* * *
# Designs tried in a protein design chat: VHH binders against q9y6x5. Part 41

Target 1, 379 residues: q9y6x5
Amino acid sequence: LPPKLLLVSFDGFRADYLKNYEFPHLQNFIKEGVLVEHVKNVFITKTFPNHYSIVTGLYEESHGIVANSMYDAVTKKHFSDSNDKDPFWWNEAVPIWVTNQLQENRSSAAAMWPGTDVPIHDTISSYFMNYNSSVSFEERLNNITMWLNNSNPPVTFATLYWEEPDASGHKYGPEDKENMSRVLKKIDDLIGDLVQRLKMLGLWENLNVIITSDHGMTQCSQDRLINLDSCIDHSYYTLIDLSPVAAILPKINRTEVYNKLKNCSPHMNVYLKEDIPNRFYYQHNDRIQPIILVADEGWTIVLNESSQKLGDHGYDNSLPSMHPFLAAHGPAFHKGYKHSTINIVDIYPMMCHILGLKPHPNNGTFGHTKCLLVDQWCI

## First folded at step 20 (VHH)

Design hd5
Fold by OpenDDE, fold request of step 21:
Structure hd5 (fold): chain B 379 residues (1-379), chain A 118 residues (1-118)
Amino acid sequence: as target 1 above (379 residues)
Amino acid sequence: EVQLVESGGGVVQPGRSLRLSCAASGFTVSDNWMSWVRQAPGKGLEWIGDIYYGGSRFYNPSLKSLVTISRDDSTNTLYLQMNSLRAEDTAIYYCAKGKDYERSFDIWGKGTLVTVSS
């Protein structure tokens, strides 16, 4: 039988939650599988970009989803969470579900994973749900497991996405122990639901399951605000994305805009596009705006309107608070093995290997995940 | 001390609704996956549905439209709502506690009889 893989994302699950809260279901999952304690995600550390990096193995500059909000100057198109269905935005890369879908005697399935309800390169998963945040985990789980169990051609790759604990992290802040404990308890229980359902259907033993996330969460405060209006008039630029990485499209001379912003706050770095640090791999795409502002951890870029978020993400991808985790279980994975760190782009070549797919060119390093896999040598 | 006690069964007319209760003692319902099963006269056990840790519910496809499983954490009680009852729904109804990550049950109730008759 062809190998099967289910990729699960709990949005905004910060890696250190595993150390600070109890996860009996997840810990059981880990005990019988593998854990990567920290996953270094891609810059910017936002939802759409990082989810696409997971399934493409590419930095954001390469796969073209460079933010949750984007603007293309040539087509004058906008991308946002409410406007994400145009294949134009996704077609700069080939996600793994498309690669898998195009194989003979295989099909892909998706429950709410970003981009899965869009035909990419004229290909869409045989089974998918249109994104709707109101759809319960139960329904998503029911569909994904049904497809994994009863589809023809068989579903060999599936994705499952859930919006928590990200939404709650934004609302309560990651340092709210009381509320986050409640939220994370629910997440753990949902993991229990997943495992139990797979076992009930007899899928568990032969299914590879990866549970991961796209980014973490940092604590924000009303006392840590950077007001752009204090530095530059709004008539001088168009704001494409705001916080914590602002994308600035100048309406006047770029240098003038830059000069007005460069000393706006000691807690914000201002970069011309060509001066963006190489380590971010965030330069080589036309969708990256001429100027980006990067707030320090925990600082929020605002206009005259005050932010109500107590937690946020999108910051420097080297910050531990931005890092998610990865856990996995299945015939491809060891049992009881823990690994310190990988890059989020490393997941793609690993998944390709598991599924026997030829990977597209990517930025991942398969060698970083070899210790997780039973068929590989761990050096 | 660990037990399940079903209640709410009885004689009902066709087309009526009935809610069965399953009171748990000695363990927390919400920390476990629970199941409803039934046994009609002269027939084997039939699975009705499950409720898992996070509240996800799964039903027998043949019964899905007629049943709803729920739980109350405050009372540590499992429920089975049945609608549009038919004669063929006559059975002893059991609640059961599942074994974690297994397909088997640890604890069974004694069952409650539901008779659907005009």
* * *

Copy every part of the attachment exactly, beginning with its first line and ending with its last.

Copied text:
# Designs tried in a protein design chat: VHH binders against q9y6x5. Part 41

Target 1, 379 residues: q9y6x5
Amino acid sequence: LPPKLLLVSFDGFRADYLKNYEFPHLQNFIKEGVLVEHVKNVFITKTFPNHYSIVTGLYEESHGIVANSMYDAVTKKHFSDSNDKDPFWWNEAVPIWVTNQLQENRSSAAAMWPGTDVPIHDTISSYFMNYNSSVSFEERLNNITMWLNNSNPPVTFATLYWEEPDASGHKYGPEDKENMSRVLKKIDDLIGDLVQRLKMLGLWENLNVIITSDHGMTQCSQDRLINLDSCIDHSYYTLIDLSPVAAILPKINRTEVYNKLKNCSPHMNVYLKEDIPNRFYYQHNDRIQPIILVADEGWTIVLNESSQKLGDHGYDNSLPSMHPFLAAHGPAFHKGYKHSTINIVDIYPMMCHILGLKPHPNNGTFGHTKCLLVDQWCI

## First folded at step 20 (VHH)

Design hd5
Fold by OpenDDE, fold request of step 21:
Structure hd5 (fold): chain B 379 residues (1-379), chain A 118 residues (1-118)
Amino acid sequence: as target 1 above (379 residues)
Amino acid sequence: EVQLVESGGGVVQPGRSLRLSCAASGFTVSDNWMSWVRQAPGKGLEWIGDIYYGGSRFYNPSLKSLVTISRDDSTNTLYLQMNSLRAEDTAIYYCAKGKDYERSFDIWGKGTLVTVSS
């Protein structure tokens, strides 16, 4: 039988939650599988970009989803969470579900994973749900497991996405122990639901399951605000994305805009596009705006309107608070093995290997995940 | 001390609704996956549905439209709502506690009889 893989994302699950809260279901999952304690995600550390990096193995500059909000100057198109269905935005890369879908005697399935309800390169998963945040985990789980169990051609790759604990992290802040404990308890229980359902259907033993996330969460405060209006008039630029990485499209001379912003706050770095640090791999795409502002951890870029978020993400991808985790279980994975760190782009070549797919060119390093896999040598 | 006690069964007319209760003692319902099963006269056990840790519910496809499983954490009680009852729904109804990550049950109730008759 062809190998099967289910990729699960709990949005905004910060890696250190595993150390600070109890996860009996997840810990059981880990005990019988593998854990990567920290996953270094891609810059910017936002939802759409990082989810696409997971399934493409590419930095954001390469796969073209460079933010949750984007603007293309040539087509004058906008991308946002409410406007994400145009294949134009996704077609700069080939996600793994498309690669898998195009194989003979295989099909892909998706429950709410970003981009899965869009035909990419004229290909869409045989089974998918249109994104709707109101759809319960139960329904998503029911569909994904049904497809994994009863589809023809068989579903060999599936994705499952859930919006928590990200939404709650934004609302309560990651340092709210009381509320986050409640939220994370629910997440753990949902993991229990997943495992139990797979076992009930007899899928568990032969299914590879990866549970991961796209980014973490940092604590924000009303006392840590950077007001752009204090530095530059709004008539001088168009704001494409705001916080914590602002994308600035100048309406006047770029240098003038830059000069007005460069000393706006000691807690914000201002970069011309060509001066963006190489380590971010965030330069080589036309969708990256001429100027980006990067707030320090925990600082929020605002206009005259005050932010109500107590937690946020999108910051420097080297910050531990931005890092998610990865856990996995299945015939491809060891049992009881823990690994310190990988890059989020490393997941793609690993998944390709598991599924026997030829990977597209990517930025991942398969060698970083070899210790997780039973068929590989761990050096 | 660990037990399940079903209640709410009885004689009902066709087309009526009935809610069965399953009171748990000695363990927390919400920390476990629970199941409803039934046994009609002269027939084997039939699975009705499950409720898992996070509240996800799964039903027998043949019964899905007629049943709803729920739980109350405050009372540590499992429920089975049945609608549009038919004669063929006559059975002893059991609640059961599942074994974690297994397909088997640890604890069974004694069952409650539901008779659907005009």